Basis for a Vector Space in R^3Date: 11/25/98 at 13:49:55 From: Noura Subject: Basis for a vector space. Hi Dr. Math: I have several questions about bases. First, which of the following are bases for R^3? a) (2,-3,1), (4,1,1), (0,-7,1) b) (1,6,4), (2,4,-1), (-1,2,5) I know that both of them are not bases because it is written in my book. The second one is because it is linearly dependent, and so it is not a basis. I don't know why the first one is not a basis. Second, I need to determine the dimension of and a basis for the solution space of the system: X1 - 3X2 + X3 = 0 2X1 - 6X2 + 2X3 = 0 3X1 - 9X2 + 3X3 = 0 I know the dimension is 2 and the basis is: {(3,1,0), (-1,0,1)} How do you find it? Third, I need to find a standard basis vector that can be added to the set {v1,v2} to produce a basis for R^3, where: v1 = (1,-1,0), v2 = (3,1,-2) Thanks! Date: 11/25/98 at 14:56:21 From: Doctor Anthony Subject: Re: Basis for a vector space. For the first question, part (a), the vectors are not bases if you can express one of them in terms of the other two, i.e. they are linearly dependent. Note: p[ 2] + q[4] + r[ 0] = 0 [-3] [1] [-7] [ 1] [1] [ 1] This gives 3 homogeneous equations in 3 unknowns, p, q and r, and if they are not consistent, the vectors are independent. If they are consistent one vector is a linear combination of the other two and so the vectors could not form a basis for R^3. The condition for valid solutions of p, q, r other than the trivial ones p = q = r = 0 is that the determinant shown below equals zero. |2 4 0| M = |-3 1 -7| = 0 (if true then vectors are linearly dependent) |1 1 1| Since, Det(M) = 2 - 28 + 0 - 0 + 14 + 12 = 0, the vectors are linearly dependent and DO NOT form a basis for R^3. For part (b), by the same reasoning as before, we must check the value of the determinant shown below: |1 6 4| M = |2 4 -1| = 20 + 6 + 16 + 16 + 2 - 60 = 0 |-1 2 5| again the vectors are linearly dependent and DO NOT form a basis for R^3. For your second question, notice the 3 equations are all the same equation. If these are coordinates then X1 - 2X2 + X3 = 0 is the equation of a plane and so the dimension is 2. Any two lines chosen at random in this plane can be used as base vectors. For example X1 = 2, X2 = 1 and X3 = 1 will satisfy the equation, so one base vector is (2, 1, 1). A second is (1, 1, 2), but there are an infinity of pairs (as long as they are not parallel) that can be used as base vectors. Finally, for the third problem, any vector not in the plane of v1 and v2 could form the third vector of the basis. For example the vector perpendicular to both these is: |i j k| |1 -1 0| = i(2) - j(-2) + k(4) = i + j + 2k |3 1 -2| So the third vector could be (1, 1, 2). - Doctor Anthony, The Math Forum http://mathforum.org/dr.math/ |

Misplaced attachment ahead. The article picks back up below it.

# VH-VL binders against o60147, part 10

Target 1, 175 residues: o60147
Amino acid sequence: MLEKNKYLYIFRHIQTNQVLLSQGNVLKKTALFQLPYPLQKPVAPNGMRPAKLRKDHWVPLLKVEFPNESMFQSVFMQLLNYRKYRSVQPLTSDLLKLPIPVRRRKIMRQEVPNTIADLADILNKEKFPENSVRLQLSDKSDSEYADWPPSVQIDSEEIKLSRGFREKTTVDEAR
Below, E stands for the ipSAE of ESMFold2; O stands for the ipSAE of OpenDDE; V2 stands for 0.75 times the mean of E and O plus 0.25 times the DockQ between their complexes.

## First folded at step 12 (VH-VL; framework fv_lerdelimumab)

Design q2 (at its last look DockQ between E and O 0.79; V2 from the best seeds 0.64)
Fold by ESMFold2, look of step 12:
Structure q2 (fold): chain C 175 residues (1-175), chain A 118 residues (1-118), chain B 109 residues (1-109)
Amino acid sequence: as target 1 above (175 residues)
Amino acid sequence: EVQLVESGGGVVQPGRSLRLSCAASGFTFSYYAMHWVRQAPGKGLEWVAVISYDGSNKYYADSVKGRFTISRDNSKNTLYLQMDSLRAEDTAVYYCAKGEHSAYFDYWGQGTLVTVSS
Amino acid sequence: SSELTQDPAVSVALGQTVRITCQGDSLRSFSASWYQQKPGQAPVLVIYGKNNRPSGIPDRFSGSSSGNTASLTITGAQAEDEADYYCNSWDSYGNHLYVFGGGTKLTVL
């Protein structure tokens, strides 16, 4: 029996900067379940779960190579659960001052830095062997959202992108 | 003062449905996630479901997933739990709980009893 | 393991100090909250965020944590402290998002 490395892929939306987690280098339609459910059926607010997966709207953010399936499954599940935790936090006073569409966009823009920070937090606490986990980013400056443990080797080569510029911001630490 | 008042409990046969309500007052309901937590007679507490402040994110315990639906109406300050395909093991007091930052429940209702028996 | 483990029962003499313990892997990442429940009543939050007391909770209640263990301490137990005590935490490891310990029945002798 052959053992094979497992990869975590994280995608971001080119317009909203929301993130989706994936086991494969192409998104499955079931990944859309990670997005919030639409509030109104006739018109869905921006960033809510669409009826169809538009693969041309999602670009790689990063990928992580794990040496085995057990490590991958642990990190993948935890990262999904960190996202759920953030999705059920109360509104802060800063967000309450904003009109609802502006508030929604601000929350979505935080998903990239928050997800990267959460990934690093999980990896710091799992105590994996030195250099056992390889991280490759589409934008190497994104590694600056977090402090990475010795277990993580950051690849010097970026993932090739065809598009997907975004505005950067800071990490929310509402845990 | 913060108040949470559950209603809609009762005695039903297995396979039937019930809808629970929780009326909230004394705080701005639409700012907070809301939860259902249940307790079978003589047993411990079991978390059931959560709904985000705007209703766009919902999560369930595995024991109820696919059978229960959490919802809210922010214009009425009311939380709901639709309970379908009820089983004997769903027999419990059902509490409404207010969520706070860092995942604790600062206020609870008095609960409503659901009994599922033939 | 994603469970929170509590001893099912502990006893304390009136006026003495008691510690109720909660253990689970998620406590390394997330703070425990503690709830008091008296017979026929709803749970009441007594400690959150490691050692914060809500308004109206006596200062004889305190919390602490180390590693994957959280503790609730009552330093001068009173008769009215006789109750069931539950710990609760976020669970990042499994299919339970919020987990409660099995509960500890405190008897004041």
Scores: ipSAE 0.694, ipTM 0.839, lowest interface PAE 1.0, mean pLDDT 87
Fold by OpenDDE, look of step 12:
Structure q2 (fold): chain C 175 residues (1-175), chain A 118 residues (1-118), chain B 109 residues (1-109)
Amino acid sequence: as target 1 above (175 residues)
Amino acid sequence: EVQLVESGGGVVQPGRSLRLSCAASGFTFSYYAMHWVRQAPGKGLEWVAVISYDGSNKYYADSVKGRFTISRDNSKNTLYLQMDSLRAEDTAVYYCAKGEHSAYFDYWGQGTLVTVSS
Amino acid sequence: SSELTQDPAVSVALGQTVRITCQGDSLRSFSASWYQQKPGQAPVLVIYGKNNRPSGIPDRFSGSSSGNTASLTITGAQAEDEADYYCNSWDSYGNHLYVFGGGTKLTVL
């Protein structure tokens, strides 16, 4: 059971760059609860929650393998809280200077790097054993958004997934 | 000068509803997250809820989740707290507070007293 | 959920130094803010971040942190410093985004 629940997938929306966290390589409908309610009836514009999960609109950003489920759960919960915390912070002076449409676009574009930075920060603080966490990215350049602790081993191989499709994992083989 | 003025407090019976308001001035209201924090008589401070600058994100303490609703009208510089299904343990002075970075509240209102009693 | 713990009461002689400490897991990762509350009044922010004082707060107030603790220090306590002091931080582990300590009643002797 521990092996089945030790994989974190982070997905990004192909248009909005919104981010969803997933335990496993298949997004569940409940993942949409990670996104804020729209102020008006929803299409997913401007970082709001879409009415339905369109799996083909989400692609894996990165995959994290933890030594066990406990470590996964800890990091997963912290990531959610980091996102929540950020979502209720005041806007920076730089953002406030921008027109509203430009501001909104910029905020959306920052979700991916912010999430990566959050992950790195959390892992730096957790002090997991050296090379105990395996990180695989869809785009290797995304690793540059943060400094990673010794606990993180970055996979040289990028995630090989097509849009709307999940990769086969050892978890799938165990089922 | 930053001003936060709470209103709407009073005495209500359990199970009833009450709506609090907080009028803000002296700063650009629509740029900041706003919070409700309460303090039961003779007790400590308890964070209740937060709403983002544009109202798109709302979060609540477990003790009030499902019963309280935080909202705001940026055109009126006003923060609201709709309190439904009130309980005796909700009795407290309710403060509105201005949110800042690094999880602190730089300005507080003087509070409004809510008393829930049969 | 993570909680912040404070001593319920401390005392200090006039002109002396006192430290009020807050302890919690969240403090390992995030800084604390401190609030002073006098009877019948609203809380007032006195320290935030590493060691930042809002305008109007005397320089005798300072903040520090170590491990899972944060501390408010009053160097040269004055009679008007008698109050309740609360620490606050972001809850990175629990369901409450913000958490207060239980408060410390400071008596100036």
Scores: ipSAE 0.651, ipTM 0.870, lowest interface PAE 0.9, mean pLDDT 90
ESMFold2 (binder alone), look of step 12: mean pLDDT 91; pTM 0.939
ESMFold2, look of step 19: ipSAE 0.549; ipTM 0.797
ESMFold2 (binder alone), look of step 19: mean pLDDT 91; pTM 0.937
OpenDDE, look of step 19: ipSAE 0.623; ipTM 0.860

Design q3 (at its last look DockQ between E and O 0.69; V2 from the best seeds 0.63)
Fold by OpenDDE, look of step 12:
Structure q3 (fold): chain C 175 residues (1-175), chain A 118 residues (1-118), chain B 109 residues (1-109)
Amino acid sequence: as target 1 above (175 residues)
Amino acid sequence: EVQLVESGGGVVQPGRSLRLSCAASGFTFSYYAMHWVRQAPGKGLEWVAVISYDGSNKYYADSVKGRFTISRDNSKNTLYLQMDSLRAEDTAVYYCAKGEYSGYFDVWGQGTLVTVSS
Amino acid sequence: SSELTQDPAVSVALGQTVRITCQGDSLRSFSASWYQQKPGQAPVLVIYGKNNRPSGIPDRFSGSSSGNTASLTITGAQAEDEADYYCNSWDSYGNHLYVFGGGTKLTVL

Search the Dr. Math Library: |
[Privacy Policy] [Terms of Use]
Ask Dr. Math^{TM}
© 1994-2013 The Math Forum
http://mathforum.org/dr.math/